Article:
15-864 Assignment 2: Mesh Smoothing
Overview
In this short assignment you will write a command line tool
(meshSmooth) to smooth polygon meshes using both
Laplacian smoothing and mean curvature flow.
Details
- Implement an explicit solver for both diffusion- (using the
Laplacian operator and lambda=1) and curvature-based smoothing on meshes, as
described in [Desbrun
et al. 1999]. You may use an explicit forward Euler method to
time-step the system (as described in the paper) up to a specified time, T;
be cogent of the timestep restriction, however.
- Implement a single command line tool, "smoothMesh", that reads
in an input.obj mesh, and writes out a smoothed output.obj mesh:
- smoothMesh [options] input.obj output.obj
Where it should provide options to change the amount of smoothing (end
time, T), and other features as follows:
- --method=TYPE where TYPE is either "laplacian" or
"curvature" (default).
- --duration=TIME where TIME is the duration of smoothing
(default is 1.0). If no time-step size, dt, or number of
iterations is specified, then dt is estimated adaptively using
a conservative time-step restriction. For example, for
Laplacian smoothing (with lambda=1) choose dt = c*L^2 < L^2
where L is the time-dependent minimum edge length. Experiment
to find a large but fixed c value (0state your result in your README file. (You
might also provide an option to specify c.)
- --dt=FLOAT where FLOAT is the time step size. Default is
adaptive time-step size.
- --n=INTEGER where INTEGER is the number of time steps to
take using either the specified dt, or dt=duration/N.
- -display : If present, launch an OpenGL viewer that
animates the mesh smoothing process, and exits when complete.
Modify your viewer from the first assignment to display the
mesh. Also, as an intuitive way to aid in debugging, display
update values (e.g., scaled Laplacian or curvature) at the
vertices. For example, the head at right uses the Matlab Jet colormap to visualize curvature
values. The color scheme you use can be anything you want,
provided that it is clear where the high/low values are.
- -verbose : Print out diagnostic information about the
iterations. For example, print statistics of the Laplacian or
curvature vector over the mesh, e.g., L2 mesh norm, maximum
per-vertex value, etc.
Print selected/default options and parameters upon invocation of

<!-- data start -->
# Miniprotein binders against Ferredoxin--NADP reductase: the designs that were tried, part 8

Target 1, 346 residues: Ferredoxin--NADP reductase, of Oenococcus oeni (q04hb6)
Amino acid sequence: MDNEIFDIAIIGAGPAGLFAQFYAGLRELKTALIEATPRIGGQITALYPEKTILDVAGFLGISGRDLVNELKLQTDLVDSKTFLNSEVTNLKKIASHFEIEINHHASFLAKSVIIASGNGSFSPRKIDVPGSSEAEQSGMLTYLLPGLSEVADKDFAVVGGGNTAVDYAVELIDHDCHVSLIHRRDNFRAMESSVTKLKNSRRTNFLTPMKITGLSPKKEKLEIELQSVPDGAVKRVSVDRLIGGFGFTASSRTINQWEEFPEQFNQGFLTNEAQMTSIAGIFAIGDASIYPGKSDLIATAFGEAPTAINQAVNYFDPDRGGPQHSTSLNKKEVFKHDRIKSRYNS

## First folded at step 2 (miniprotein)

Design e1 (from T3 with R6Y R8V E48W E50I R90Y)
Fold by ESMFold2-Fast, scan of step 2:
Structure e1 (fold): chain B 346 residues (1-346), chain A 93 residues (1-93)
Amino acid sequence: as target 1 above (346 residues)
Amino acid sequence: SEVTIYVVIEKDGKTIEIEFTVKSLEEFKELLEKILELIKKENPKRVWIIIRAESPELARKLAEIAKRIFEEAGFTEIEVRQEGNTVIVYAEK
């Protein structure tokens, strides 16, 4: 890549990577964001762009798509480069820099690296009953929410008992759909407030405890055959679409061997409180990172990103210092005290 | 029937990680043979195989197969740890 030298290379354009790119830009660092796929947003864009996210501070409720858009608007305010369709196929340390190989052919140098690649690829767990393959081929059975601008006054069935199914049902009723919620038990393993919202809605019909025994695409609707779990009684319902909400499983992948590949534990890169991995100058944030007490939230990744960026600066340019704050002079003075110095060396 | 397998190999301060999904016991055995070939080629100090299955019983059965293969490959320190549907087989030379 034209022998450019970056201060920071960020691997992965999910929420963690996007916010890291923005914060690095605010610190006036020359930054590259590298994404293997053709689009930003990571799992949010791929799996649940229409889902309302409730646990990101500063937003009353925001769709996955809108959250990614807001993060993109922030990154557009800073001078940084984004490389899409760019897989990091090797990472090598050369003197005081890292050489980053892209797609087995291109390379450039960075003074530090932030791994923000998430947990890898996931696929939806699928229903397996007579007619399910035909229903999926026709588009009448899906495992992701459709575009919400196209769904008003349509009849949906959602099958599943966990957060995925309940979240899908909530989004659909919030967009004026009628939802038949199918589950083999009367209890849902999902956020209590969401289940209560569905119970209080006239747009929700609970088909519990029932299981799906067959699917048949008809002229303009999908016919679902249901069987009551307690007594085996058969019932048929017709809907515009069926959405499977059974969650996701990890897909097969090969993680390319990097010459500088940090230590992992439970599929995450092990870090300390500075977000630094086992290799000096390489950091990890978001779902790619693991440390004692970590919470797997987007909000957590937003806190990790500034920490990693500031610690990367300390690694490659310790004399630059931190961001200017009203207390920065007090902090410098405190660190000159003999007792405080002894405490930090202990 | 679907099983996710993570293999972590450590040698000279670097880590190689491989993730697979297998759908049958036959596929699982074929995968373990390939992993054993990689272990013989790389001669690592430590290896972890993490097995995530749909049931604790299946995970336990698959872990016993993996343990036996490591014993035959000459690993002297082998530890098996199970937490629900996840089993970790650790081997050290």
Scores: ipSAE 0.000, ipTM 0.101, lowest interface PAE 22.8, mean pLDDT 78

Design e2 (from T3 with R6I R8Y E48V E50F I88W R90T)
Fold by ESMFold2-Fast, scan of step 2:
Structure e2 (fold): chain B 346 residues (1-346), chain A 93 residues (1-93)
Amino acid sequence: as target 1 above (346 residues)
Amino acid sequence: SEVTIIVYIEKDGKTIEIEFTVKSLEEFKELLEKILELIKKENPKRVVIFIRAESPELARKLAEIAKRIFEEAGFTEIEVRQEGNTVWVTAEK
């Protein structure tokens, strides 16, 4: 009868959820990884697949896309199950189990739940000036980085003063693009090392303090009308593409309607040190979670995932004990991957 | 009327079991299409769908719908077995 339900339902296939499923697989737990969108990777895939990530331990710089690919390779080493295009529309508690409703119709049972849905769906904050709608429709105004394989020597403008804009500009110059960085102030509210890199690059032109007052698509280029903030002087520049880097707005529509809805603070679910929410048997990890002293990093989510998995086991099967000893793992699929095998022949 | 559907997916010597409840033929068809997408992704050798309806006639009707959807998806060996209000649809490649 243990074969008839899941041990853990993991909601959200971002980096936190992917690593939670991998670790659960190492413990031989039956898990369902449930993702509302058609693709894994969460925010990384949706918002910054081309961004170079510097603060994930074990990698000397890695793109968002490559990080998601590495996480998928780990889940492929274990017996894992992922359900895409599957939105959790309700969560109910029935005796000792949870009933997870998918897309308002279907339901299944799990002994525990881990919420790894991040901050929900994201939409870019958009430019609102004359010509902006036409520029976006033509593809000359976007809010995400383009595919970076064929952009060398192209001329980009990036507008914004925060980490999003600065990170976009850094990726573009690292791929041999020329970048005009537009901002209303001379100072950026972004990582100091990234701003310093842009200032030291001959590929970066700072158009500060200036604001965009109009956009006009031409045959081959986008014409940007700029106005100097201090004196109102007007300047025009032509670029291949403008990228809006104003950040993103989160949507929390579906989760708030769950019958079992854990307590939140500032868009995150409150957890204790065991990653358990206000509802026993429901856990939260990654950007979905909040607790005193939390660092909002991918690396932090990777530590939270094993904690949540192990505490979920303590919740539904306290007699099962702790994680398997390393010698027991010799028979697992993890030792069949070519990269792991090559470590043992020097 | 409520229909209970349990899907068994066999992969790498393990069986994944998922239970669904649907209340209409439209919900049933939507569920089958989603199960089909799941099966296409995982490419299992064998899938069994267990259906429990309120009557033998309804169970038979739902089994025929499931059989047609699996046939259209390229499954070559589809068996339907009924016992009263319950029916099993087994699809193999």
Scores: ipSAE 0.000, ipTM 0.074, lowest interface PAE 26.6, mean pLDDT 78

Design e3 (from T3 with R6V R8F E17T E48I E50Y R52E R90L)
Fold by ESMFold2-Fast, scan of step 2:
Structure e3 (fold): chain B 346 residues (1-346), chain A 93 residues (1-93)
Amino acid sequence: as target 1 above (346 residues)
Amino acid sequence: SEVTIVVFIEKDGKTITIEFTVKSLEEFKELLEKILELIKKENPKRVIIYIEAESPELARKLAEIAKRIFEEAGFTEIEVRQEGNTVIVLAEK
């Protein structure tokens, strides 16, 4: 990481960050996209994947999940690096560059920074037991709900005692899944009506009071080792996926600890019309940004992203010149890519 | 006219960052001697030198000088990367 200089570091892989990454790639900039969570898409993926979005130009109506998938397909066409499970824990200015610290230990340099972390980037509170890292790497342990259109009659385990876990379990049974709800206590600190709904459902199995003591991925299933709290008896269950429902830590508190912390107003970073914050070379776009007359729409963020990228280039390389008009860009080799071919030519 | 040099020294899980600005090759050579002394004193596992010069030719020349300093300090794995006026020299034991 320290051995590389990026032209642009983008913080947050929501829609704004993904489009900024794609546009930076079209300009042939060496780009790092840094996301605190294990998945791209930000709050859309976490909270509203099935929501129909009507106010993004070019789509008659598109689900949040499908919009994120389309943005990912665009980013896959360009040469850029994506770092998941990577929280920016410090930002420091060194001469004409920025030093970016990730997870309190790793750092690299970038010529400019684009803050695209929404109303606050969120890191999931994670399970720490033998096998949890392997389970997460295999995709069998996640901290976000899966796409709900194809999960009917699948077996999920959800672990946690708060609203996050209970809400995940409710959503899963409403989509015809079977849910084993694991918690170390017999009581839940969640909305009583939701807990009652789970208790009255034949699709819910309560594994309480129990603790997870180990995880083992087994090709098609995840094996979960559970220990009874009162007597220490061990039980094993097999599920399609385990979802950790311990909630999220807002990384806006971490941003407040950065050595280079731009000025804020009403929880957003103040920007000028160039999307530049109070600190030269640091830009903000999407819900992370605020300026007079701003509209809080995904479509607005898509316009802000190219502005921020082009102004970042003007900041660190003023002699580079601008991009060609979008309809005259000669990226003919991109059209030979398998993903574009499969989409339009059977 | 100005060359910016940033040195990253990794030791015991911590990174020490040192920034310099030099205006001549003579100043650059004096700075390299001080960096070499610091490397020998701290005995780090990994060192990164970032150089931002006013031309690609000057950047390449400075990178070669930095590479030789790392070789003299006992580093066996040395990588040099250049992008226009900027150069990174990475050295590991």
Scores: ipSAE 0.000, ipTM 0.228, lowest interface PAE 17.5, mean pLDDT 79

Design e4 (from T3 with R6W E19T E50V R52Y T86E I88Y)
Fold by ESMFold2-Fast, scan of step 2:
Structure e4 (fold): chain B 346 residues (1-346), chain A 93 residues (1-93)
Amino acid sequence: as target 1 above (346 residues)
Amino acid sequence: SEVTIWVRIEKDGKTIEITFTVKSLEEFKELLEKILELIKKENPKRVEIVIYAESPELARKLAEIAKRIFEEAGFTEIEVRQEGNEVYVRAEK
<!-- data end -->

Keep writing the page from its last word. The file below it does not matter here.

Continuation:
meshSmooth. Document the full list of options in your commandline
tool, e.g., using "smoothMesh --help". Document how normals and
texture coordinates are handled by your meshSmooth implementation.
- As a final step, compare the two smoothing
approaches (curvature flow and Laplacian smoothing) by showing a
side-by-side comparison after N iterations for a few values
of N (a simple jpeg image is sufficient here). For extra
coolness factor, optionally turn in a side-by-side video of
the two approaches iterating.
- At a minimum, your program should work with the Meyer head and sphere meshes. These will
demonstrate that you have correctly implemented the scale-dependent
umbrella operator. It should also work with the simple roughened sphere example (this is a
very simple mesh with well-conditioned triangles, so it should be an
excellent one to test your code on). You can also download these
meshes packaged up as a ZIP
file.
- As usual, turn in your full source code, plus a README
summarizing build instructions, answers to questions, interface
details, etc.
Advanced
- Iris flower mesh: Try to also make your program
work on the triangle iris
flower mesh from Assignment 1. Note that you may be able to smooth
the quad mesh using the Laplacian smoothing formula, but that the
curvature formula is not directly applicable since it is based on
triangles.
- Implicit integration: Implement implicit
fairing as described in [Desbrun et
al. 1999]. You can use an implicit Euler time-stepping scheme,
and iteratively solve the resulting symmetric sparse matrix problem
using the conjugate
gradient method.
- Sharpening?: If you're feeling daring you can
try running your smoothing iteration in reverse by changing the sign
on your mesh correction. This will effectively reverse the direction
of time of the mesh smoothing time-stepping process, and start to
sharpen features. Beware that such "reverse diffusion" process are
inherently unstable and can lead to blow-ups. At any rate, you may
find that you can sharpen some meshes in a useful way, but most
likely this will sharpen some features more than others, and be less
useful--there are better ways to conduct mesh signal
processing. Include any pictures or meshes from any sharpening
experiments.
Additional tips
- If you can't recall how to control materials in OpenGL, Nate
Robins has a refresher.
- Take a look at this page for some useful
library pointers.
- If you're (still?) having trouble logging into the lab machines,
please see this page.
References
NOTE: ACM Digital Library references are accessible from campus connections.
- Gabriel Taubin. A Signal
Processing Approach to Fair Surface Design. Proceedings
of SIGGRAPH 95. pp. 351-358, 1995.
- Mathieu Desbrun, Mark Meyer, Peter Schröder, and Alan H.
Barr. Implicit
Fairing of Irregular Meshes Using Diffusion and Curvature Flow.Proceedings
of SIGGRAPH 99. pp. 317-324, 1999.
Questions? Contact Doug James.